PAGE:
Welcome back to another edition of Curious Relics! In our last adventure, we dove deep into the Marlin Model A1, chronicling its history, variations, dating details, parts, and taking it to the range after completing a full restoration. You can revisit that multi-part series by using the links below. Today we are peering into the past again to explore a fascinating 1950s shotgun accessory. The obscure Barrelette Shotgun Adapter for miniature trap shooting. Let’s dive into yesteryear’s shooting innovations!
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Welcome to our recurring series of “Curious Relics.” Here, we want to share all of our experiences, knowledge, misadventures, and passion for older firearms that one might categorize as a Curio & Relic – any firearm that is at least 50 years old according to the ATF. Hopefully along the way you can garner a greater appreciation for older firearms like we do, and simultaneously you can teach us things as well through sharing your own expertise and thoughts in the Comments. Understanding the firearms of old, their importance, and their development which lead to many of the arms we now cherish today is incredibly fascinating and we hope you enjoy what we have to share, too!
History Abridged: Barrelette Shotgun Adapter
The Barrelette Shotgun Adapter was introduced in the 1950s as an affordable way to participate in the popular sport of miniature trap shooting. While Mossberg heavily marketed their Targo-branded miniature clay pigeons and .22 caliber rifles, other companies also produced miniature trap targets and guns. The Barrelette allowed existing shotgun owners to enjoy the mini trapshooting trend without buying a specialty gun.
Despite being patented, I have been unable to find any patent records or substantive information on the Barrelette Shotgun Adapter or the Barrelette Company that produced it. Besides a brief 1955 catalog listing, the only information I’ve found on the adapter comes from the original instruction manual. This suggests the Barrelette was not widely adopted or documented even when it was sold. At the very least I found that it was $10 (about $120 today).
The adapter consisted of three brass pieces – an adapter that fits into the shotgun chamber like a shell, a barrel insert to guide the shot, and a rear tube to limit fouling. It was designed for .22 birdshot shells only and relied on the choke already present in the shotgun barrel. The adapter had a built-in spring-loaded extractor that interfaced with the shotgun’s ejector system for reliable empty case ejection.
How it Works: Barrelette Shotgun Adapter
The Barrelette Shotgun Adapter inserts into any break-action shotgun’s chamber like a normal shotshell. The brass construction ensures a proper fit. The arm hidden in the main adapter piece expands slightly when tightened via a hex screw to prevent the adapter from being prematurely ejected.
Once loaded with a .22 birdshot shell, the firing pin strikes the rimfire primer off-center as intended. The barrel insert helps guide the shot charge down the barrel smoothly. The frontmost tube has a rubber o-ring that limits fouling from depositing in the action. The adapter’s built-in extractor hooks onto the rim of the empty case, allowing the shotgun’s ejector to kick it out normally.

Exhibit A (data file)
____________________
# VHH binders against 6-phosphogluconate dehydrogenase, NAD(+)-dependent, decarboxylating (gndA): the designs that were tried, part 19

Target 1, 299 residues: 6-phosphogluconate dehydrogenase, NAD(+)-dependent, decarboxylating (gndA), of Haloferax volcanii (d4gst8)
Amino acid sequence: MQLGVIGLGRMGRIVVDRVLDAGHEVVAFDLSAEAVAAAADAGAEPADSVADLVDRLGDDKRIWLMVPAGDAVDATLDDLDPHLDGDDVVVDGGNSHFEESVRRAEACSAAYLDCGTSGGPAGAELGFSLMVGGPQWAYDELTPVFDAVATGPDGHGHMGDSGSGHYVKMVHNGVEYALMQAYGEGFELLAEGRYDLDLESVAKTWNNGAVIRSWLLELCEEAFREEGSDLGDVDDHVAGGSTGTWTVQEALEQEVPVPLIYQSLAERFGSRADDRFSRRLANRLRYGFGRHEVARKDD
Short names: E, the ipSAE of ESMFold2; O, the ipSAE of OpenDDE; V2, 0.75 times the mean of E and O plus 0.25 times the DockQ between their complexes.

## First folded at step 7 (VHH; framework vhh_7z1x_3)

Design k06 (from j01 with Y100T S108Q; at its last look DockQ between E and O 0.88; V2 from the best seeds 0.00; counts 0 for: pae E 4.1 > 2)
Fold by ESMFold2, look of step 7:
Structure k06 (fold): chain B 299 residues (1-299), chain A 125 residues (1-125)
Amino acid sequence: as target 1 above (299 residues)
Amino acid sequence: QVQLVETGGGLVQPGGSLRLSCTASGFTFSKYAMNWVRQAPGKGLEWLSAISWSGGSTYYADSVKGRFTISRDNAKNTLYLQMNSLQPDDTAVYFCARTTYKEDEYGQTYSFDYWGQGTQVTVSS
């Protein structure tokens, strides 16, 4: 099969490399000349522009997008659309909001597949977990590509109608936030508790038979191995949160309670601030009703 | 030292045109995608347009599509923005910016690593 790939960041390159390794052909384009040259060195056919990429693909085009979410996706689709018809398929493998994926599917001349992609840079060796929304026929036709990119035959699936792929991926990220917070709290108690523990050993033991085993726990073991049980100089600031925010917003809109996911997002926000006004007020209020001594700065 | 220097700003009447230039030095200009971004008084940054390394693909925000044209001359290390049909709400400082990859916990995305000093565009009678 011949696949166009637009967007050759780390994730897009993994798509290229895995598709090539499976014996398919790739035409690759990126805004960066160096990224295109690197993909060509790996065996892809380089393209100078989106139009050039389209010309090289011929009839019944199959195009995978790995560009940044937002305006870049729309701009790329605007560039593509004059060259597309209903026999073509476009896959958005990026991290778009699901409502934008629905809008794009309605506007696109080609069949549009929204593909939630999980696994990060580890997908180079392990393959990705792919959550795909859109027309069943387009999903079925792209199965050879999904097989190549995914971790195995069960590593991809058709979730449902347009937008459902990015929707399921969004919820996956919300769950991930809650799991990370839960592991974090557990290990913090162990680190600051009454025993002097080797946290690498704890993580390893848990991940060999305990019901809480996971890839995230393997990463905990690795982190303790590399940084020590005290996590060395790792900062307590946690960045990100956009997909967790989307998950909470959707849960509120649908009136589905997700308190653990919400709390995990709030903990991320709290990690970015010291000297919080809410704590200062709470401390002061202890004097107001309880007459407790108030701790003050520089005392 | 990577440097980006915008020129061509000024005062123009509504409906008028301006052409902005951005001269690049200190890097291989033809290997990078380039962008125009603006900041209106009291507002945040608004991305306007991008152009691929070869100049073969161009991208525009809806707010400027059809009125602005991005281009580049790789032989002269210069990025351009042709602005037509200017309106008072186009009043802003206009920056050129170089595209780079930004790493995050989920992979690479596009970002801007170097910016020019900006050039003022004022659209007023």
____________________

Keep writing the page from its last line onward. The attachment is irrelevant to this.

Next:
Range Time: Barrelette Shotgun Adapter
At the range, the Barrelette performed well. The assembly was easy to install in seconds. I fired it in a 20 gauge single shot with the factory-modified choke. The adapter cycled and ejected without issues. Patterns were what you would expect from a smoothbore firing .22 birdshot – wide and diffuse at longer ranges. Hits on full-size clays were possible out to around 15 feet. Closer in, solid breaks were achievable. Recoil was non-existent. The experience was a fun change of pace from regular shotgun shooting.
While enjoyable, the Barrelette is mainly a novelty today. Practical applications are limited. However, as a collectible piece of shooting sports history or just for laughs at the range, it delivers good inexpensive fun.
Final Thoughts…For Now: Barrelette Shotgun Adapter
The Barrelette Shotgun Adapter is a prime example of the shooting industry’s ingenuity in capitalizing on public interest trends. While its popularity is unknown but easy to guess, the novel adapter still provides a glimpse into the flexible thinking surrounding shooting sports in past eras. For collectors and shotgun enthusiasts like myself, the Barrelette remains an intriguing and enjoyable historical artifact.
In closing, I hope our Curious Relics segment informed as well as entertained. This all was written in hopes of continued firearm appreciation and preservation. We did not just realize how guns were supposed to look and function. It was a long and tedious process that has shaped the world we live in. So, I put it to you! Is there a firearm out there that you feel does not get much notoriety? What should our next Curious Relics topic cover? As always, let us know all of your thoughts in the Comments below! We always appreciate your feedback.